The game’s Direct trailer starts by showing a group of friends gathering in a coffee shop to play. This skit demonstrates two Switch screens that have been put together to play, meaning that players could have an incentive to play locally with others, which fits perfect with the Switch's multiplayer ethos. 

It was also revealed during a later stream of the game that this is part of the Toad Rec Room mode, which allows players to connect up to three Switches and create a map together. It’s as yet unclear whether this will just be a gimmick like the Gamecube microphone, but it has the chance to facilitate the kind of console/handheld hybrid that Nintendo is really pushing with the Switch -- and it's something that can push this version of Mario Party above those that came before it.

This also has the chance to amend the aforementioned issues with mobile Mario Party games: imagine that instead of having the pared-down experience of a party game on a handheld, you could have the full console experience while still being able to take your Switch to a friend’s house or a party. This specific quirk matters because let's face it, no one wants to play "half" a Mario Party on the go.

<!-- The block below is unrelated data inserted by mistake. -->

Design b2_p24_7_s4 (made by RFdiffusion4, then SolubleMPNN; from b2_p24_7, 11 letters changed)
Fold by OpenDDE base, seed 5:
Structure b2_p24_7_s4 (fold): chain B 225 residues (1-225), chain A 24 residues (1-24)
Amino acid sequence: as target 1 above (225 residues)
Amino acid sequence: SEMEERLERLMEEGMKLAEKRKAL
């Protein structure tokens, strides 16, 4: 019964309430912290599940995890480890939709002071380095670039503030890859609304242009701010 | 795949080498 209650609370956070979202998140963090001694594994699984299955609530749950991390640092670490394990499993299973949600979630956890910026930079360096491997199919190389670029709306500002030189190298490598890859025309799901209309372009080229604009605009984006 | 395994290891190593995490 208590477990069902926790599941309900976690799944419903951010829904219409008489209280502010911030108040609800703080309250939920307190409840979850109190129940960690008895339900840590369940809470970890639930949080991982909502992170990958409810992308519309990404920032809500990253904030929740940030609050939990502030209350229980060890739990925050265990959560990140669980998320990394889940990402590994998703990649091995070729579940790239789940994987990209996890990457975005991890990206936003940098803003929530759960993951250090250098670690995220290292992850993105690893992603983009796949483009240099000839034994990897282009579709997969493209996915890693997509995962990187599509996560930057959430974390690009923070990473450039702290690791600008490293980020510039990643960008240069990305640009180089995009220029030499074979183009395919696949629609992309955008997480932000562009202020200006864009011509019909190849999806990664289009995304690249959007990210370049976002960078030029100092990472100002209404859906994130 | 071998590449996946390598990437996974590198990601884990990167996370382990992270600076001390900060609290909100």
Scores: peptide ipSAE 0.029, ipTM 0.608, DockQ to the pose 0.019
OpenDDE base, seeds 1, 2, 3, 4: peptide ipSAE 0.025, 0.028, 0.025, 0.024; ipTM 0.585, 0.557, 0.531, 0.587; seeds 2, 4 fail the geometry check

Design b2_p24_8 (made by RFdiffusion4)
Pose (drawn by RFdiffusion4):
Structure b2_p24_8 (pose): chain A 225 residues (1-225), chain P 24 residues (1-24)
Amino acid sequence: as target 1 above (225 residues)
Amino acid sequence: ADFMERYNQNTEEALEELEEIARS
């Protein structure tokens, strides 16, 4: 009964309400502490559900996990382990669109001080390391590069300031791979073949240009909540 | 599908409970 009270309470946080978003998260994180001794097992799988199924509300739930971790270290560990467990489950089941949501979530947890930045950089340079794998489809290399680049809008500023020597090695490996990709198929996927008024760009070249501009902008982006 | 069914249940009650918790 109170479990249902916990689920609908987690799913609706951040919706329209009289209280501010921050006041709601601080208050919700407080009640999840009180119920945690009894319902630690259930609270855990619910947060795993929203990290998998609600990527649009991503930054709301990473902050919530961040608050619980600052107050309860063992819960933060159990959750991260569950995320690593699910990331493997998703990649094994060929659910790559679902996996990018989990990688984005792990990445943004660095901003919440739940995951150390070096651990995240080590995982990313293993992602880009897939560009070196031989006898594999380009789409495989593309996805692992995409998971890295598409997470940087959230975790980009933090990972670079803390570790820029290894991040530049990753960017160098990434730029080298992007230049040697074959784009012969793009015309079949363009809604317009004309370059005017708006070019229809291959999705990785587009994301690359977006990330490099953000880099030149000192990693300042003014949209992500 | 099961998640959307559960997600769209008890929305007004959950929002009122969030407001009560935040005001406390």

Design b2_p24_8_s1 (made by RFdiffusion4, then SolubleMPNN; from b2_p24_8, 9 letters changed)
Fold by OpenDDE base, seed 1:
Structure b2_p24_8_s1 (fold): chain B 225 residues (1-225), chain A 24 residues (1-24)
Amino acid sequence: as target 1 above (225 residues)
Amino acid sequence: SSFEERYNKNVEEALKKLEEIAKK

The Switch's Joy-Cons will also facilitate this increased multiplayer fidelity, as it seems as though each player only needs one Joy-Con to participate in a minigame. In other words, if you only have the equipment that came with your Switch, you already have enough for two players. That's a boon for Mario Party players because it means that you can whip up multiplayer sessions right out of the box. And if you group up with another Switch owner, you have enough for the full four-player experience.

This cuts down on the need for extra controllers or consoles, which has hampered the multiplayer aspect of previous Mario Party games.

The potential for this hardware is much higher, as well. Remember how fun the Wiimote was when you were swinging away in Wii Sports? The Joy-Cons provide the same potential with 100% less chance of a remote going through your TV screen. Motion control may always be remembered as a gimmick, but the Wii proved that it’s still a blast with the right people.